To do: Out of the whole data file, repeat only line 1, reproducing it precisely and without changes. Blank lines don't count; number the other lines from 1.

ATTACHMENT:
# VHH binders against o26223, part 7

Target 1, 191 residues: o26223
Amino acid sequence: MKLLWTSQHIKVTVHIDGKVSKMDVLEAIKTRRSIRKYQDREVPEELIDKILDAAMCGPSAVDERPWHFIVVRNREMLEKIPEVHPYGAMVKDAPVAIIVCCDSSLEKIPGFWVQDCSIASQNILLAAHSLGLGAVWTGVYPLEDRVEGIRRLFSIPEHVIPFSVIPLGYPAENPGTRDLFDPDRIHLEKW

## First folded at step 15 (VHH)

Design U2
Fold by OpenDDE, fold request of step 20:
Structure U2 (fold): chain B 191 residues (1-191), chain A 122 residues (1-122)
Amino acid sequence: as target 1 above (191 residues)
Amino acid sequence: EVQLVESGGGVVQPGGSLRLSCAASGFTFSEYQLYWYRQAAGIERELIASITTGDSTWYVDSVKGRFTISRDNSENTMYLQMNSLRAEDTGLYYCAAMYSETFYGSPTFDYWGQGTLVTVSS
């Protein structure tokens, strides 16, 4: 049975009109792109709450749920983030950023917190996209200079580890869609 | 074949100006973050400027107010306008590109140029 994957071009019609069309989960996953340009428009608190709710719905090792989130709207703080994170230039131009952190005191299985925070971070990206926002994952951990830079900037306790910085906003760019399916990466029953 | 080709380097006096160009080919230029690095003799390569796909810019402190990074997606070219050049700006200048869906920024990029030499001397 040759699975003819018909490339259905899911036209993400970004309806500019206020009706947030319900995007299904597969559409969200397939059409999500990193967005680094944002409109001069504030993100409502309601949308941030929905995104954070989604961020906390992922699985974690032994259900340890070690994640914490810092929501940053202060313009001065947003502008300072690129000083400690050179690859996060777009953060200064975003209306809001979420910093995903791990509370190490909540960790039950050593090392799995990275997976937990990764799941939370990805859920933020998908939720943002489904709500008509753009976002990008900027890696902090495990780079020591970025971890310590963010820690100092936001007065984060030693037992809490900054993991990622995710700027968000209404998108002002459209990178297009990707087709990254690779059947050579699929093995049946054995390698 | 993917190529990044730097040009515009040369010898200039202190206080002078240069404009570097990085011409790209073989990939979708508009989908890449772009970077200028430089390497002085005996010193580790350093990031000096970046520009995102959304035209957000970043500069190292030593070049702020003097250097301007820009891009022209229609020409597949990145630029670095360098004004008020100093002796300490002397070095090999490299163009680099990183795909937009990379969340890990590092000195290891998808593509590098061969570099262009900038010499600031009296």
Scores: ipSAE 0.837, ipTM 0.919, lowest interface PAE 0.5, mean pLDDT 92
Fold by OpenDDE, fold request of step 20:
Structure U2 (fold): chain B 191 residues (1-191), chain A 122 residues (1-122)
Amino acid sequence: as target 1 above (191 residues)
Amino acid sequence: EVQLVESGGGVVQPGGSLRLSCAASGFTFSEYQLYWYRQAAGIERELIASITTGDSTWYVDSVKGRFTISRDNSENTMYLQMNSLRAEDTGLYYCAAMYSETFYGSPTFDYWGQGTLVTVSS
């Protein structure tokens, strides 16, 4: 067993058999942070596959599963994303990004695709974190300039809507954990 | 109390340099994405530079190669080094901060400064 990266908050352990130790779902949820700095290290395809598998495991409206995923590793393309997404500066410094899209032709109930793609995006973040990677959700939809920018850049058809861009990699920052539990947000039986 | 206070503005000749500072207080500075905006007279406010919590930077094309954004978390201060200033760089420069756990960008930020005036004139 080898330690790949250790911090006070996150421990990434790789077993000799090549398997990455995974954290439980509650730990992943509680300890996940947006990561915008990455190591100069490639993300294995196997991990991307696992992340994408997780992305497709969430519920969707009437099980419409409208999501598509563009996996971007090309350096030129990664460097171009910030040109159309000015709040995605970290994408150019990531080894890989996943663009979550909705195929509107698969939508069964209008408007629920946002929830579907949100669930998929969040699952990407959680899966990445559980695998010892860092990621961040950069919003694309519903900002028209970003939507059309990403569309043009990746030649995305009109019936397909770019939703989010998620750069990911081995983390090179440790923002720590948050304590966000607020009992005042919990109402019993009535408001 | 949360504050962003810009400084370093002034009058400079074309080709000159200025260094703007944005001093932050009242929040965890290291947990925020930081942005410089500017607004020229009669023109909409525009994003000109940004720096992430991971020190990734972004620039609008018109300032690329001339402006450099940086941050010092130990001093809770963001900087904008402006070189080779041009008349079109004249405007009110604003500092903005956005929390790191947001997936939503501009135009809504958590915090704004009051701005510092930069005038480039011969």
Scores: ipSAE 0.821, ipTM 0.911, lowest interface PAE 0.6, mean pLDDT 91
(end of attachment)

# VHH binders against o26223, part 7